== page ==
Neuropsychological performance in solvent-exposed vehicle collision repair workers in New Zealand.


Keer, S; Glass, B; McLean, D; Harding, E; Babbage, D; Leathem, J; Brinkmann, Y; Prezant, B; Pearce, N; Douwes, J; (2017) Neuropsychological performance in solvent-exposed vehicle collision repair workers in New Zealand. PLoS One, 12 (12). e0189108. ISSN 1932-6203 DOI: https://doi.org/10.1371/journal.pone.0189108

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Abstract

To assess whether contemporary solvent exposures in the vehicle collision repair industry are associated with objectively measured neuropsychological performance in collision repair workers. The RBANS battery and additional tests were administered to 47 vehicle collision repair and 51 comparison workers randomly selected from a previous questionnaire study. Collision repair workers performed lower on tests of attention (digit span backwards: -1.5, 95% CI -2.4, -0.5; digit span total: -1.7, CI -3.3, -0.0; coding: -6.1, CI -9.9, -2.8; total attention scale: -9.3, CI -15.9, -2.8) and the RBANS total scale (-5.1, CI -9.1, -1.2). Additional tests also showed deficits in visual attention and reaction time (Trails B: -11.5, CI -22.4, -0.5) and motor speed/dexterity (coin rotation dominant hand & non-dominant: -2.9, CI -5.3, -0.4 and -3.1, CI -5.6, -0.7 respectively). The strongest associations were observed in panel beaters. Applying dichotomised RBANS outcomes based on the lowest percentile scores of a normative comparison group showed strongly increased risks for attention (5th percentile: OR 20.1, 95% CI 1.5, 263.3; 10th percentile: 8.8, CI 1.7, 46.2; and 20th percentile: 5.1, CI 1.5, 17.6, respectively). Those employed in the industry for ≤ 17 years (the median work duration) generally had lower scores in the attention domain scale and RBANS total scale compared to those employed >17 years suggesting a healthy worker survivor bias, but trends were inconsistent for other domains. This study has found significant deficits in cognitive performance in collision repair workers despite low current airborne exposures in New Zealand.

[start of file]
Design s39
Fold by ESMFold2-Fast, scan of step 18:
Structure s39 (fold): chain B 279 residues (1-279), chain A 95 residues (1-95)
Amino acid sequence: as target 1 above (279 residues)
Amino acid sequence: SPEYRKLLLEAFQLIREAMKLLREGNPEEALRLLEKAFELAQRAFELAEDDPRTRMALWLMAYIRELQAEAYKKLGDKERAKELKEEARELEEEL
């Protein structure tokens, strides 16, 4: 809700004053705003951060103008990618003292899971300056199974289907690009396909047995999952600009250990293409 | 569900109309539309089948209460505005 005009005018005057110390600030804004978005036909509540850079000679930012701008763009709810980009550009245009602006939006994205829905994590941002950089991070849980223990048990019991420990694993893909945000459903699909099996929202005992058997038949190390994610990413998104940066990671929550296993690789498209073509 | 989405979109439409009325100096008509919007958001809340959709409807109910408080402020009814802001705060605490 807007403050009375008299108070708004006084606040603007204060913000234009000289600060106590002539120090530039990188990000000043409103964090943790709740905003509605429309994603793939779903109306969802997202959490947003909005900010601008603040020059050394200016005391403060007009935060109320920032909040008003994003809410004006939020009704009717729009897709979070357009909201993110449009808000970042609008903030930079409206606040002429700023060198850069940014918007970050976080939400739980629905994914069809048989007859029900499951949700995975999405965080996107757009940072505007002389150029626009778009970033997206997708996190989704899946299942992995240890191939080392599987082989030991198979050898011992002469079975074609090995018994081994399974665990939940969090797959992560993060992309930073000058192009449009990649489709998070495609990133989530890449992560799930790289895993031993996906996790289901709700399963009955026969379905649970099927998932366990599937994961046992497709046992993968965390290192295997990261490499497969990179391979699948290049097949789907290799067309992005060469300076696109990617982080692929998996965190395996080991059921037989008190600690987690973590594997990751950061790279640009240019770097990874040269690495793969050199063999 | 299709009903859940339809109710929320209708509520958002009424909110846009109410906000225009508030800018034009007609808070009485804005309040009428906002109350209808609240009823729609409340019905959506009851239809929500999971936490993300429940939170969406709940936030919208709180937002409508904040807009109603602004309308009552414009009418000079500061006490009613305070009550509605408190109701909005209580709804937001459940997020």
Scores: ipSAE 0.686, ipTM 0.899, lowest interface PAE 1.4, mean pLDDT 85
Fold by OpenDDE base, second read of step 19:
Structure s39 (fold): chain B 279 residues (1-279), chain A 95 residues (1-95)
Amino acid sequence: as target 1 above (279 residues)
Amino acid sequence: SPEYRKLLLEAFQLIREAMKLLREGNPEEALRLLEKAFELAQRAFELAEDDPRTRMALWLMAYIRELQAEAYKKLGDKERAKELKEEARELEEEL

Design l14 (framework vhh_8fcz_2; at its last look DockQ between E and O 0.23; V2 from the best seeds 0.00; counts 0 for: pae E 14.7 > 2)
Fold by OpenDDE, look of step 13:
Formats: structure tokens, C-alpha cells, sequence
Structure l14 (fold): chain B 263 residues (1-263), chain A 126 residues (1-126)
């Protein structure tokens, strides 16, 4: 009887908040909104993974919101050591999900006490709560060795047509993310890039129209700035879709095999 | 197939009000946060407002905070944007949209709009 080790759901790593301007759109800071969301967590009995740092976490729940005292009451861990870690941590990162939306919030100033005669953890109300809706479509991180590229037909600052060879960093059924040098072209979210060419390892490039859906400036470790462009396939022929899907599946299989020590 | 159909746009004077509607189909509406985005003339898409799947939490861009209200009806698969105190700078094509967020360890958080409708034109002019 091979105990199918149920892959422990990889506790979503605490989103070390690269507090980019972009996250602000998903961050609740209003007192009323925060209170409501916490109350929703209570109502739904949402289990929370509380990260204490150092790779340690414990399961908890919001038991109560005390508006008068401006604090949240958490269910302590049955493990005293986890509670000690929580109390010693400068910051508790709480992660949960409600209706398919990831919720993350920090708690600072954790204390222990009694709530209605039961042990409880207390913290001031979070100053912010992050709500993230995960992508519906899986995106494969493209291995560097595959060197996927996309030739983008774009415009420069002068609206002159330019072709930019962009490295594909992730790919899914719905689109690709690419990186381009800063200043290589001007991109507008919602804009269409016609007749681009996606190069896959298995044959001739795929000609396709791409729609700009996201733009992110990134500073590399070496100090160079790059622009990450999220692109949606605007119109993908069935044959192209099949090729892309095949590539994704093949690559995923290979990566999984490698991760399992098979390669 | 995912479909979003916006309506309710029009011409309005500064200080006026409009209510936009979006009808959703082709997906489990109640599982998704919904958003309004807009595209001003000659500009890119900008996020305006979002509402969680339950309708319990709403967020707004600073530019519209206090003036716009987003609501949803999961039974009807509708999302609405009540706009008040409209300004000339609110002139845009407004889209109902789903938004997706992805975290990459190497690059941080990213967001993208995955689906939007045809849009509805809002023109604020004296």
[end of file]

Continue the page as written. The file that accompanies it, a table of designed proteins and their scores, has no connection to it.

Item Type: Article
Faculty and Department: Faculty of Epidemiology and Population Health > Dept of Medical Statistics
PubMed ID: 29236771
URI: http://researchonline.lshtm.ac.uk/id/eprint/4645892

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